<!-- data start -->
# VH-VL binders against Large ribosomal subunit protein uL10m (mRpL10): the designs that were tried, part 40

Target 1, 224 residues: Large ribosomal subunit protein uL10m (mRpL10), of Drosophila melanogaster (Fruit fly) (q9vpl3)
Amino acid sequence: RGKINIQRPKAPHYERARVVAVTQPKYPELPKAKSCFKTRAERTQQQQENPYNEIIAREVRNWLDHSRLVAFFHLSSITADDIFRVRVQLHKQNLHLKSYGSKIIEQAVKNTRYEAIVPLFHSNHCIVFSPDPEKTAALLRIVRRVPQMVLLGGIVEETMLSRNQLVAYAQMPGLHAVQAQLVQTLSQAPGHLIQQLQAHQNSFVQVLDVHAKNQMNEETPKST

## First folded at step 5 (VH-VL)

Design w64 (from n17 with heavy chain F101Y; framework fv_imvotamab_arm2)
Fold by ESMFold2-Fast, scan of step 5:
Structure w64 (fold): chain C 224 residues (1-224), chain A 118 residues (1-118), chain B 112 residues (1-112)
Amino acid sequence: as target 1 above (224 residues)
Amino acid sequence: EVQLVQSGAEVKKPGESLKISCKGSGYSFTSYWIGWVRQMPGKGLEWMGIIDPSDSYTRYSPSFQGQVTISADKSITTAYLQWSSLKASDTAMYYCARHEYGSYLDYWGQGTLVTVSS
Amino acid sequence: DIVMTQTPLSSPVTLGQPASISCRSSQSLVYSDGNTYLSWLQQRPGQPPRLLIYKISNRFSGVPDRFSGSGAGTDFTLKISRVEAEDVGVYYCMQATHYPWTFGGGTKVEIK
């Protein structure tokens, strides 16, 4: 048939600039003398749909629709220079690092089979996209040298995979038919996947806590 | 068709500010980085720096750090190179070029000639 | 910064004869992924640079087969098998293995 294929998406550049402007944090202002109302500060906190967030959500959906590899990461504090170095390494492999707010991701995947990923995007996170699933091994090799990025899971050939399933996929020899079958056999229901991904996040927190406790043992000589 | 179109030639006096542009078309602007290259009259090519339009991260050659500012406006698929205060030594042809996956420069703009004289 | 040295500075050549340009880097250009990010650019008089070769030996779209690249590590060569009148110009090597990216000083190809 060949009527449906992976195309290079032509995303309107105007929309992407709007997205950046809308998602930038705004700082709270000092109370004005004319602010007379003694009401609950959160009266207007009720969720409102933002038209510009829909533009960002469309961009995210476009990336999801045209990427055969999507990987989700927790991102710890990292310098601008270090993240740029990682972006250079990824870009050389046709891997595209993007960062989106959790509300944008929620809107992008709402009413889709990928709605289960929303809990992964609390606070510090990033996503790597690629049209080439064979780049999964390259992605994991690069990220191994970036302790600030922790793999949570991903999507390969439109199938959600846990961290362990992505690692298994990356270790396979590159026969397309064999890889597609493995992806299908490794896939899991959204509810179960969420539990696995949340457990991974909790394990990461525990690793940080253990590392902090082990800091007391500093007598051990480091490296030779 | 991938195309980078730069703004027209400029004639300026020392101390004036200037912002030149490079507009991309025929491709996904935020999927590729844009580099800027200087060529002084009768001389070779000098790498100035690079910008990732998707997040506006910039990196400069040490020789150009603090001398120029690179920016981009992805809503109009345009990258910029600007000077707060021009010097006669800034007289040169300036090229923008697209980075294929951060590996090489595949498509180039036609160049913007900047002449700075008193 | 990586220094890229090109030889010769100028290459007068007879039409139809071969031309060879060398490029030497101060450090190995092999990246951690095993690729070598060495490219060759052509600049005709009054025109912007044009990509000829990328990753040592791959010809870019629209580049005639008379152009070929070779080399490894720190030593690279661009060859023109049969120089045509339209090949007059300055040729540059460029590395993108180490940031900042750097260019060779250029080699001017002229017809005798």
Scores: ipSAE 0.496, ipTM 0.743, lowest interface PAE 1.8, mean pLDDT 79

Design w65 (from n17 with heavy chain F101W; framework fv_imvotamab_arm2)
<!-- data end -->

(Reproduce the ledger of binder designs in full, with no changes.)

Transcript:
# VH-VL binders against Large ribosomal subunit protein uL10m (mRpL10): the designs that were tried, part 40

Target 1, 224 residues: Large ribosomal subunit protein uL10m (mRpL10), of Drosophila melanogaster (Fruit fly) (q9vpl3)
Amino acid sequence: RGKINIQRPKAPHYERARVVAVTQPKYPELPKAKSCFKTRAERTQQQQENPYNEIIAREVRNWLDHSRLVAFFHLSSITADDIFRVRVQLHKQNLHLKSYGSKIIEQAVKNTRYEAIVPLFHSNHCIVFSPDPEKTAALLRIVRRVPQMVLLGGIVEETMLSRNQLVAYAQMPGLHAVQAQLVQTLSQAPGHLIQQLQAHQNSFVQVLDVHAKNQMNEETPKST

## First folded at step 5 (VH-VL)

Design w64 (from n17 with heavy chain F101Y; framework fv_imvotamab_arm2)
Fold by ESMFold2-Fast, scan of step 5:
Structure w64 (fold): chain C 224 residues (1-224), chain A 118 residues (1-118), chain B 112 residues (1-112)
Amino acid sequence: as target 1 above (224 residues)
Amino acid sequence: EVQLVQSGAEVKKPGESLKISCKGSGYSFTSYWIGWVRQMPGKGLEWMGIIDPSDSYTRYSPSFQGQVTISADKSITTAYLQWSSLKASDTAMYYCARHEYGSYLDYWGQGTLVTVSS
Amino acid sequence: DIVMTQTPLSSPVTLGQPASISCRSSQSLVYSDGNTYLSWLQQRPGQPPRLLIYKISNRFSGVPDRFSGSGAGTDFTLKISRVEAEDVGVYYCMQATHYPWTFGGGTKVEIK
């Protein structure tokens, strides 16, 4: 048939600039003398749909629709220079690092089979996209040298995979038919996947806590 | 068709500010980085720096750090190179070029000639 | 910064004869992924640079087969098998293995 294929998406550049402007944090202002109302500060906190967030959500959906590899990461504090170095390494492999707010991701995947990923995007996170699933091994090799990025899971050939399933996929020899079958056999229901991904996040927190406790043992000589 | 179109030639006096542009078309602007290259009259090519339009991260050659500012406006698929205060030594042809996956420069703009004289 | 040295500075050549340009880097250009990010650019008089070769030996779209690249590590060569009148110009090597990216000083190809 060949009527449906992976195309290079032509995303309107105007929309992407709007997205950046809308998602930038705004700082709270000092109370004005004319602010007379003694009401609950959160009266207007009720969720409102933002038209510009829909533009960002469309961009995210476009990336999801045209990427055969999507990987989700927790991102710890990292310098601008270090993240740029990682972006250079990824870009050389046709891997595209993007960062989106959790509300944008929620809107992008709402009413889709990928709605289960929303809990992964609390606070510090990033996503790597690629049209080439064979780049999964390259992605994991690069990220191994970036302790600030922790793999949570991903999507390969439109199938959600846990961290362990992505690692298994990356270790396979590159026969397309064999890889597609493995992806299908490794896939899991959204509810179960969420539990696995949340457990991974909790394990990461525990690793940080253990590392902090082990800091007391500093007598051990480091490296030779 | 991938195309980078730069703004027209400029004639300026020392101390004036200037912002030149490079507009991309025929491709996904935020999927590729844009580099800027200087060529002084009768001389070779000098790498100035690079910008990732998707997040506006910039990196400069040490020789150009603090001398120029690179920016981009992805809503109009345009990258910029600007000077707060021009010097006669800034007289040169300036090229923008697209980075294929951060590996090489595949498509180039036609160049913007900047002449700075008193 | 990586220094890229090109030889010769100028290459007068007879039409139809071969031309060879060398490029030497101060450090190995092999990246951690095993690729070598060495490219060759052509600049005709009054025109912007044009990509000829990328990753040592791959010809870019629209580049005639008379152009070929070779080399490894720190030593690279661009060859023109049969120089045509339209090949007059300055040729540059460029590395993108180490940031900042750097260019060779250029080699001017002229017809005798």
Scores: ipSAE 0.496, ipTM 0.743, lowest interface PAE 1.8, mean pLDDT 79

Design w65 (from n17 with heavy chain F101W; framework fv_imvotamab_arm2)